Sitharaman Seeks Tax Experts’ Inputs To Correct GST Flaws
Nirmala Sitharaman. (Source: PIB)

Sitharaman Seeks Tax Experts’ Inputs To Correct GST Flaws


Conceding that Goods and Services Tax may have some flaws in its present form, finance minister Nirmala Sitharaman on Friday asked tax professionals not to curse it and sought their help to make it better.

The minister was replying to the concerns raised by taxation industry professionals here, who said the industry was “cursing” the government over how the GST was implemented.

Billed as the biggest reform in indirect taxation, the GST, which does away with a host of levies from the federal to the local government levels, was implemented in July 2017.

On several stakeholders “cursing” GST, Sitharaman even objected to a person who raised the question, and asked him not to damn the law which was passed by Parliament and all the state assemblies.

But we can’t just damn it. We can’t just damn it. It has been passed in the Parliament. It has been passed in all state assemblies. It might have its flaws. It might give you difficulties. But I am sorry, it is a ‘kanoon’ of the country. I would appeal to you all to work together to make sure we have a better framework. 
Finance Minister Nirmala Sitharaman

Also read: GST: New Rule Makes Monthly Filings Necessary To Avail Full Input Tax Credit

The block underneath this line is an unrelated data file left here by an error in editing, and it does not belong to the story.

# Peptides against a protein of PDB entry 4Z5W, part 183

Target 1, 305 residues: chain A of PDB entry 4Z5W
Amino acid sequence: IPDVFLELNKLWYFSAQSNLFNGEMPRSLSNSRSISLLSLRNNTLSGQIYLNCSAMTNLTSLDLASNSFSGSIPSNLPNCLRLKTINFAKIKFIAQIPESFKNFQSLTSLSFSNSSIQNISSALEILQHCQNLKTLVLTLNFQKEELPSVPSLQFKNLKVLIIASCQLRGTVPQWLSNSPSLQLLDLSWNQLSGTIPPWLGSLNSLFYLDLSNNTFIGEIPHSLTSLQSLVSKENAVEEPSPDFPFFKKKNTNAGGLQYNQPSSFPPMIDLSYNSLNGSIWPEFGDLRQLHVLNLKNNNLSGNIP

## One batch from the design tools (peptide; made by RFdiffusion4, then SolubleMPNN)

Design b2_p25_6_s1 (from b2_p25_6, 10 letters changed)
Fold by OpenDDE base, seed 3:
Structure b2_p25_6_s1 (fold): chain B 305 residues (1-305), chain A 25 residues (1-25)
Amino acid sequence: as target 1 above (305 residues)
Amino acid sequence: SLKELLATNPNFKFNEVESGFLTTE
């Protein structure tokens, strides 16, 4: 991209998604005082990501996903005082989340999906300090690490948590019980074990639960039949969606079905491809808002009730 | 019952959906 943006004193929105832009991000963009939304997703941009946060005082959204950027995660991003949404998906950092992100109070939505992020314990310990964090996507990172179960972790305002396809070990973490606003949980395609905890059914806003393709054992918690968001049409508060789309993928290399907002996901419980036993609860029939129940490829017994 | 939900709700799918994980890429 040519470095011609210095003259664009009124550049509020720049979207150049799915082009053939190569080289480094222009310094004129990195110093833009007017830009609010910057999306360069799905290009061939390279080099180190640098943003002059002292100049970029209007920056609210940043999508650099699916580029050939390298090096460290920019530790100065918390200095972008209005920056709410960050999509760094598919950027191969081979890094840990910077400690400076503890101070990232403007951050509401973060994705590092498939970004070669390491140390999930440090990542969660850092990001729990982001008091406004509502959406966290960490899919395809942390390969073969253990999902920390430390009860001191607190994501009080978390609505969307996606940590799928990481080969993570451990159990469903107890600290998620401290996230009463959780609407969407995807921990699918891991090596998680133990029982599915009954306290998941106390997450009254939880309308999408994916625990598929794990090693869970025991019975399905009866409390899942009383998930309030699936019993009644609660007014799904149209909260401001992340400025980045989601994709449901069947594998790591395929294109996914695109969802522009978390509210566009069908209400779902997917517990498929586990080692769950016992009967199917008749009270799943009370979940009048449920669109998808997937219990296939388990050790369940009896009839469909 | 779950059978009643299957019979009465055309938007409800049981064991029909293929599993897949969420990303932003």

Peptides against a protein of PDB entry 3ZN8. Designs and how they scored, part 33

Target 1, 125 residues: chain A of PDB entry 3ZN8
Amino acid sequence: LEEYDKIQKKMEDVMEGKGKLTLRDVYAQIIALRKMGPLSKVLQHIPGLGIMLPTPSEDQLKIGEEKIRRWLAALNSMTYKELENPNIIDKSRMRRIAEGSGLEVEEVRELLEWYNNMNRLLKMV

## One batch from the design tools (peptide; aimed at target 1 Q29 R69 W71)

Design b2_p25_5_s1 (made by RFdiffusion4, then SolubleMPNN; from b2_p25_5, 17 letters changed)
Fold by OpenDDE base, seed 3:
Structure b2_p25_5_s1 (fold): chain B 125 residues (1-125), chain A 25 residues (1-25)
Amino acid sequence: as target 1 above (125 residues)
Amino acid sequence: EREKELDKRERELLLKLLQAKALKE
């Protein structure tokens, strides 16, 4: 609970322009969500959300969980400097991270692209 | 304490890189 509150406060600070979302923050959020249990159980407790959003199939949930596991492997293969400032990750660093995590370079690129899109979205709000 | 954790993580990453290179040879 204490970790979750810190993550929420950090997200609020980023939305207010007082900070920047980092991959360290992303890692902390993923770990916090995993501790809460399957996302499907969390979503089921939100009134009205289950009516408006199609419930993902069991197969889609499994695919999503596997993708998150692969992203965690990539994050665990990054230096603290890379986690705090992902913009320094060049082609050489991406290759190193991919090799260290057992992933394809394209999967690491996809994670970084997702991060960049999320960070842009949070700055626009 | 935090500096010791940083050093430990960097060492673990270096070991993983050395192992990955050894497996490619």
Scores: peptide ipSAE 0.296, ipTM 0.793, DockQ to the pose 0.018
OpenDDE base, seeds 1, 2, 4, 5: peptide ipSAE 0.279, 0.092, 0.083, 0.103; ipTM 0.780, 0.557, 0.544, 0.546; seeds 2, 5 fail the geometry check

"After a long time, many parties in Parliament and in state assemblies worked together and came up with the Act. I know you are saying this based on your experiences but suddenly we cannot call ‘what a goddamn structure it is’," the minister said.

She interacted with people from industries, chartered accountants, company secretaries and many other stakeholders in the financial sector.

Stating that it has been only two years since GST was implemented, she said she would have wished the new structure was satisfactory from day one.

She also said she wants all stakeholders to give some solutions for better compliance.

BM Sharma, a member of the Cost Accountants Association, later explained why he said what he said. "I said that the objective of GST was to ease of doing business, reduce tax complexities, rationalise 13 taxes, and reduce litigation and corruption. But the same is not being achieved due to several problems and industries and professionals are complaining now," he said.

As Sharma suggested some solutions, the minister asked him to meet her in Delhi.

Earlier during a presser, when asked about the low GST collections, minister attributed it the difficulties due to weather-related disasters and also poor compliance.

"Yes, GST collection in some areas has not been strong enough. Various districts in Maharashtra, Karnataka, Himachal, and Uttarakhand were flooded and we had to postpone filing returns from these areas," she said.

She also said the revenue secretary has already formed a committee to identify where collection has not been adequate as per expectation.

"We have some reports on how in some cases evasion has happened. The committee will look into how this can be plugged and if there has been any under-invoicing," she said.

Also read: Finance Minister Sitharaman To Meet CEOs Of PSU Banks On Oct. 14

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